The ACCEPT Statement

General Formats for Format 1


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General Formats for Format 2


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MF 

General Formats for Format 3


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MF 

General Formats for Format 4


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MF 

General Formats for Format 5

NET This format is not currently supported in the .NET environment.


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Directives

  1. In addition to Compiler directives which provide flagging and modify the reserved word list, the following directives may impact either the syntax or the semantics described in this section.
    • ACCEPTREFRESH - specifies whether the data areas associated with Screen Section data are updated from their corresponding Working-Storage Section items before an ACCEPT statement.
    • XOPEN - specifies whether the data areas associated with the Screen Section data are updated from their corresponding Working-Storage Section items before an ACCEPT statement.

Syntax Rules for Format 1

  1. The mnemonic-name in Format 1 must be associated with a function-name in the Special-Names paragraph in the Environment Division. See General Rule 14 in the topic The Special-Names Paragraph for a list of valid function-names.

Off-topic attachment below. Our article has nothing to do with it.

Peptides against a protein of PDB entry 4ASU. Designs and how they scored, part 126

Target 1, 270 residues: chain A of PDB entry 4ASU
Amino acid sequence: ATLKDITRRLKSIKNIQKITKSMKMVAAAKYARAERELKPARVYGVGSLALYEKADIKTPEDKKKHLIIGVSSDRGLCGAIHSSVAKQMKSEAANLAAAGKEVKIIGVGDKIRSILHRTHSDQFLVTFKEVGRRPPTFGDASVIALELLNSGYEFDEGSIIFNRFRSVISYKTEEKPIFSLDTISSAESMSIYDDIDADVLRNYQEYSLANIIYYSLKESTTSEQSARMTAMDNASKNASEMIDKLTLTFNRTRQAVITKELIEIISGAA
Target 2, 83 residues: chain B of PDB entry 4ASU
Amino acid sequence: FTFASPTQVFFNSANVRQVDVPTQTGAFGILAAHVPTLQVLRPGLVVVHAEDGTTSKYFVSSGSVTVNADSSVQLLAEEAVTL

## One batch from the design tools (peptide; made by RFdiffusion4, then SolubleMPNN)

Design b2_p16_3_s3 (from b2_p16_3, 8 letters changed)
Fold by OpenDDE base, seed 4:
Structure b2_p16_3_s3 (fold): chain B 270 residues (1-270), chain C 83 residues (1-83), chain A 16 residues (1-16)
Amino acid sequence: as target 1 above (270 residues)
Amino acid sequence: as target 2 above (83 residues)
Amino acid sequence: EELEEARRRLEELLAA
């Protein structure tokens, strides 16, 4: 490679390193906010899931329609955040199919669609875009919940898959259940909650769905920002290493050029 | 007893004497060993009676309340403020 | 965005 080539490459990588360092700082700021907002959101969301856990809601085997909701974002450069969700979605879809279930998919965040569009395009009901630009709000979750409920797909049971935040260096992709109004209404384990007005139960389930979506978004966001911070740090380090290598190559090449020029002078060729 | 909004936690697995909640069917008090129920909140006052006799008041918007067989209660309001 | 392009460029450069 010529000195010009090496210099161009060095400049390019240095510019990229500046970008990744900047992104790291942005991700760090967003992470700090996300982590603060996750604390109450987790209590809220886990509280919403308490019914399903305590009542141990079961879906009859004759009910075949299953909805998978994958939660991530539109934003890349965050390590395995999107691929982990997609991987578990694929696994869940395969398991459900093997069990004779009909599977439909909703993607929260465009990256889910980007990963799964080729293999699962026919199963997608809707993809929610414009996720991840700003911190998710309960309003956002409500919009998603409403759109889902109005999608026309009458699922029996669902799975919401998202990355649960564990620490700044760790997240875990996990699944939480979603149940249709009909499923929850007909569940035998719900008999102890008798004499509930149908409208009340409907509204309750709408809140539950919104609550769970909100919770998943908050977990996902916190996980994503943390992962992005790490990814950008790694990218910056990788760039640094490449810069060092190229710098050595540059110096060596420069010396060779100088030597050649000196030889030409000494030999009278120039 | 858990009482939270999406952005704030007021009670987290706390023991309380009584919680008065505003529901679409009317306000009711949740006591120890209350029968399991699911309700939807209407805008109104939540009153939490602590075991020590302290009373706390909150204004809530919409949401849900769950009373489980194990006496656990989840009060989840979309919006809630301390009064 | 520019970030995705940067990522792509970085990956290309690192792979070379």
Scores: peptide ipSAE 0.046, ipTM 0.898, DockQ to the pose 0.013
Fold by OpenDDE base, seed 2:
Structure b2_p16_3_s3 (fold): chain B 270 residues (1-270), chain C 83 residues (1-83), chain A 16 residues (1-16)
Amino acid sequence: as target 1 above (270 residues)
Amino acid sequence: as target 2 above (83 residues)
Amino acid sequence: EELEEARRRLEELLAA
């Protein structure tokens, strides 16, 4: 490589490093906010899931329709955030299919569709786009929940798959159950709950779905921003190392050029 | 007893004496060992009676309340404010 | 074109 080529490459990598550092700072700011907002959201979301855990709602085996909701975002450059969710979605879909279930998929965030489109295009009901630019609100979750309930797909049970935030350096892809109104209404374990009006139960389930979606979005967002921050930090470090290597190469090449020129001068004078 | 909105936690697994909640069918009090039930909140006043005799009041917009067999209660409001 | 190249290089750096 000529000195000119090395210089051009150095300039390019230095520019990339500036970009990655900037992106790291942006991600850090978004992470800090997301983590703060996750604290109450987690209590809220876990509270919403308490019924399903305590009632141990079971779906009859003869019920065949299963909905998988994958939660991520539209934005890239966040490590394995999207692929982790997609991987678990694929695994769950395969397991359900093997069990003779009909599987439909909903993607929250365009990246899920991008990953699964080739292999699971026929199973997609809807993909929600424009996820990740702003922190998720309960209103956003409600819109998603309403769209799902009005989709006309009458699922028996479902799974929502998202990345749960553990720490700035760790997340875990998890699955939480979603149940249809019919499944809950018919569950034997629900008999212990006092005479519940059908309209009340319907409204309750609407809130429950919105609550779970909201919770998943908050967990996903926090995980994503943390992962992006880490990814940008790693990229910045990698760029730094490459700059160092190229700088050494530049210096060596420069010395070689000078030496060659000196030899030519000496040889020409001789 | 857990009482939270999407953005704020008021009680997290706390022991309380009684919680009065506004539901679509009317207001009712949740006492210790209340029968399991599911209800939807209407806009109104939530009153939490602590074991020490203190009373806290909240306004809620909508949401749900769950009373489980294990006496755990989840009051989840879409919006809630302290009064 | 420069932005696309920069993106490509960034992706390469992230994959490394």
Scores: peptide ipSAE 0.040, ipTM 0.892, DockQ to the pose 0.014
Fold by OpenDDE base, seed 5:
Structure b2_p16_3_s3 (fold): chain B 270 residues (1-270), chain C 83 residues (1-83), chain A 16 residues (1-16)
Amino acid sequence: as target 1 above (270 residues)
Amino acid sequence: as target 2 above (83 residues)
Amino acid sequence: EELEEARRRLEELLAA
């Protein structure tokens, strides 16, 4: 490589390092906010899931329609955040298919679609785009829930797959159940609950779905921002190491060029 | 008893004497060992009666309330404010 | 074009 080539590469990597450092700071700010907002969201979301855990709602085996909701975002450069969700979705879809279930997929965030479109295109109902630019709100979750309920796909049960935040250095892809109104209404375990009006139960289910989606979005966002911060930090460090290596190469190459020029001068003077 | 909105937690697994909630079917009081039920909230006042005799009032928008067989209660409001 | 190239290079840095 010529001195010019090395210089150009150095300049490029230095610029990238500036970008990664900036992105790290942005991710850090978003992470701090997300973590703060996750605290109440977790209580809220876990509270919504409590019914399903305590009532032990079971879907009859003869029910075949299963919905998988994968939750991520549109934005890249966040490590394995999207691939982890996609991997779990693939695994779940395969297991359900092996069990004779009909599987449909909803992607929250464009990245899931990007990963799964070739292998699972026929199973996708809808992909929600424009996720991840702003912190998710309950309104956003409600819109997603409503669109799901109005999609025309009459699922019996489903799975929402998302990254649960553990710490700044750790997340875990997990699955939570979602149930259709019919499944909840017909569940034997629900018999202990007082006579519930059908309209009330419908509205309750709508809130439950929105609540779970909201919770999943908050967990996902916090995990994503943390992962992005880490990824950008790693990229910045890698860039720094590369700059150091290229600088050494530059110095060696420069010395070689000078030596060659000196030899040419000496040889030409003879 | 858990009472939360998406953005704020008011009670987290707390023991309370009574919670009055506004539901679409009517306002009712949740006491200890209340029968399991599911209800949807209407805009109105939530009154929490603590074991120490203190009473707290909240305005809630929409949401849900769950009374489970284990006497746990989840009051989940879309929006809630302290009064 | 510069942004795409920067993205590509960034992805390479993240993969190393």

2. OSVSVSC2MF Alternatively, function-name can itself be used instead of an associated mnemonic-name.
  3. MFXOPEN When mnemonic-name is associated with ARGUMENT-NUMBER in the Special-Names paragraph, then identifier must be an unsigned integer.
  4. MFXOPEN When mnemonic-name is associated with ARGUMENT-VALUE or ENVIRONMENT-VALUE in the Special-Names paragraph, then identifier must be an alphanumeric data item.
  5. VSC2MF Identifier can be a USAGE DISPLAY-1 (DBCS) item or an external floating-point data item.

    ISO2002MF Identifier can be an internal floating-point data item.

  6. MFXOPEN The EXCEPTION phrase may be specified only if FROM is specified with either ENVIRONMENT-NAME or ARGUMENT-VALUE, or with the mnemonic-names associated with them.

Syntax Rules for Format 2

  1. OSVSVSC2MF Identifier can be of any class, category or usage, including an internal floating-point or external floating-point item.
MF 

Syntax Rules for Format 3

  1. MF No restrictions apply to the class, category or usage of the identifier. However, the actual value placed into the identifier and the validity of moving such values to the identifier are dependent on the FROM clause. See the Format 3 General Rules for more information.
MF 

Syntax Rules for Format 4

  1. MF Screen-name cannot be an item with an OCCURS clause.
MF 

Syntax Rules for Formats 4 and 5

  1. MF The LINE and COLUMN phrases can appear in any order.
  2. MF EXCEPTION and ESCAPE are equivalent.
  3. MF Identifier-4 must be a PIC 9(4) or a PIC 9(6) data item.
MF 

Syntax Rules for Format 5

  1. MF Identifier-8 must be an integer. It can be signed.
  2. MF Integer-7 can be signed.